News in Brief |

News in Brief

ARAPAHOE BASIN ” For Scott Toepfer, an avalanche forecaster for almost 30 years, Friday’s slide at Arapahoe Basin was a call to arms.

Toepfer’s job is to forecast snow conditions in hopes of preventing fatalities. Each day during the winter, the Colorado Avalanche Information Center ” Toepfer’s employer ” posts warnings on its phone system and by e-mail letting people know the possibilities for avalanches.

However, Friday’s slide, which killed a 53-year-old Boulder man, is a learning experience for everyone involved, Toepfer said.

Despite huge advances in technology and knowledge about snow in the past 30 years, the Breckenridge resident said it doesn’t mean forecasters will ever master the science.

“I know what the patrollers at Arapahoe Basin are going through, and it’s horrible,” he said. “From a scientist’s perspective, we’re probably the only ones not suffering.”

Toepfer, another member of the avalanche center and the A-Basin ski patrol surveyed the site on Sunday with probes and scanners, but found no more victims. They also looked at the fracture line profile ” the layers of snow ” and found a few unique occurrences that could have contributed to the avalanche.

The run faces north, which, according to this year’s patterns, are the type that have experienced slab avalanches in the northern mountains. Weak, sugary (and now wet) layers found near the ground are more abundant on north aspects, as well, Toepfer said.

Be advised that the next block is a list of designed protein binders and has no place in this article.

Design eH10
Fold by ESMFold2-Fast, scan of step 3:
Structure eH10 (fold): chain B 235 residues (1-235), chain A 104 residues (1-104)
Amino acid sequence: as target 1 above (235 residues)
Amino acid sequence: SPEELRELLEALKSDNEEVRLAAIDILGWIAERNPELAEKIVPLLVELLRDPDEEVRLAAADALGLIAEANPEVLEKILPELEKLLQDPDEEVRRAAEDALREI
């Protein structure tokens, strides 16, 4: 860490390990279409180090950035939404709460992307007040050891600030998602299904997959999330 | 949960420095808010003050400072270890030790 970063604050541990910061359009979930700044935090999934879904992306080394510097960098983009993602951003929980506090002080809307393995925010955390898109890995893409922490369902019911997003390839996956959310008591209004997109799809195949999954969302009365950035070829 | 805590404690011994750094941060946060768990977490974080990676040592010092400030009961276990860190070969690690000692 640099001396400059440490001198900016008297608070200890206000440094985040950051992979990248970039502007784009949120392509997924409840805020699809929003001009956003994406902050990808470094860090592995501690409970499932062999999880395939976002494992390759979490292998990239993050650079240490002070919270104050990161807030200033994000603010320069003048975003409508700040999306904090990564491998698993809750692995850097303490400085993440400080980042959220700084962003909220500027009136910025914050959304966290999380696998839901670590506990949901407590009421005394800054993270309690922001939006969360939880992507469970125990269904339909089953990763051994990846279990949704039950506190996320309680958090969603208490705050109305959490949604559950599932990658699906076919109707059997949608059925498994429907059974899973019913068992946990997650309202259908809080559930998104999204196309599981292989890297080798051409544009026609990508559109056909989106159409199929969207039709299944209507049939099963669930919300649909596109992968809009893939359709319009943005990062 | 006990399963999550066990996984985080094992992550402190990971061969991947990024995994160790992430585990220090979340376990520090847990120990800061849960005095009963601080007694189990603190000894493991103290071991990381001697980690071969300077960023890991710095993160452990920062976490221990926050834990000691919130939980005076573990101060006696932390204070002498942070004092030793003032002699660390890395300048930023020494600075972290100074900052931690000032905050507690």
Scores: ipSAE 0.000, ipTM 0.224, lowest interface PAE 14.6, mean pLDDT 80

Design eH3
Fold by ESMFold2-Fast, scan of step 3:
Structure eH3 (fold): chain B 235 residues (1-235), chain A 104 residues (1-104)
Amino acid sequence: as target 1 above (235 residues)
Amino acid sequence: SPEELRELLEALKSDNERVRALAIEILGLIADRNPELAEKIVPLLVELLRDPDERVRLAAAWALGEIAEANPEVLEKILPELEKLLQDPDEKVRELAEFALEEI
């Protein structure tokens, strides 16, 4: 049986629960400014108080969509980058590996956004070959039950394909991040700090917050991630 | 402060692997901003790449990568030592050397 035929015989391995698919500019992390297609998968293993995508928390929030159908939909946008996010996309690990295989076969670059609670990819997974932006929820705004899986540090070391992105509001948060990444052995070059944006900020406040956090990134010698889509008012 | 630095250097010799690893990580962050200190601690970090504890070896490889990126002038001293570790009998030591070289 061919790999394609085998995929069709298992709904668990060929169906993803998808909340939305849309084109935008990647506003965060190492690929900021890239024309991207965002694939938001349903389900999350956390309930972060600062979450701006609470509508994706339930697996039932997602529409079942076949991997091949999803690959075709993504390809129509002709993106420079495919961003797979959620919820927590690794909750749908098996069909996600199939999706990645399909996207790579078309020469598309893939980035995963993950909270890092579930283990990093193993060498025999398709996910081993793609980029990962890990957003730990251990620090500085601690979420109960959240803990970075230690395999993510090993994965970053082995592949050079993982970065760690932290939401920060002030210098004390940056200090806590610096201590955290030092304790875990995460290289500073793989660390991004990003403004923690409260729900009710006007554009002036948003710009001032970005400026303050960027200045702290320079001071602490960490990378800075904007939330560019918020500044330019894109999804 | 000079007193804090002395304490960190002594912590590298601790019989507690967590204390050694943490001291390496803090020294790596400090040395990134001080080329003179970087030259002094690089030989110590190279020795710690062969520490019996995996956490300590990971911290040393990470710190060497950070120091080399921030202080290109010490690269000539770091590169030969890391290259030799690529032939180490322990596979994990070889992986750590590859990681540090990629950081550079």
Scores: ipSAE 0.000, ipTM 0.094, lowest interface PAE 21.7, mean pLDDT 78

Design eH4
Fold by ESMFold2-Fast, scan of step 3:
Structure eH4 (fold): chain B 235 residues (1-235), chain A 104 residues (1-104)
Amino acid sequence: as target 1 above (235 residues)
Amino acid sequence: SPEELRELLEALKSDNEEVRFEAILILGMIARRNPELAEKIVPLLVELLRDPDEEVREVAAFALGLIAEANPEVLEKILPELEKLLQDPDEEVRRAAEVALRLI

Each year in the United States, more than 200,000 women will be diagnosed with breast cancer, and more than 40,000 will die. According to the National Breast Cancer Foundation, one in eight women has or will develop breast cancer in her lifetime. But there is also good news.

“If detected early, the five-year survival rate exceeds 95 percent,” the foundation website says.

For women in the Roaring Fork and Colorado river valleys, hospitals offer mammography that can provide early detection of breast abnormalities.

Currently, if a mammogram shows an area of concern in a woman’s breast, the only option at Valley View Hospital for identifying whether an abnormality is cancerous is a breast biopsy, a surgical procedure.

Women can also elect to travel to Denver for a stereotactic core biopsy, a less invasive, and less expensive, technique.

About 30 women per month require breast biopsies in the valley, some of whom make the trip to the Sally Job Breast Center in Denver for the stereotactic procedure.

This year, the Valley View Foundation has set a goal to raise $200,000 toward purchase of stereotactic equipment.

“What the foundation is trying to do is bring services to the hospital so that people don’t have to go out of town,” said foundation president Mary Steinbrecher.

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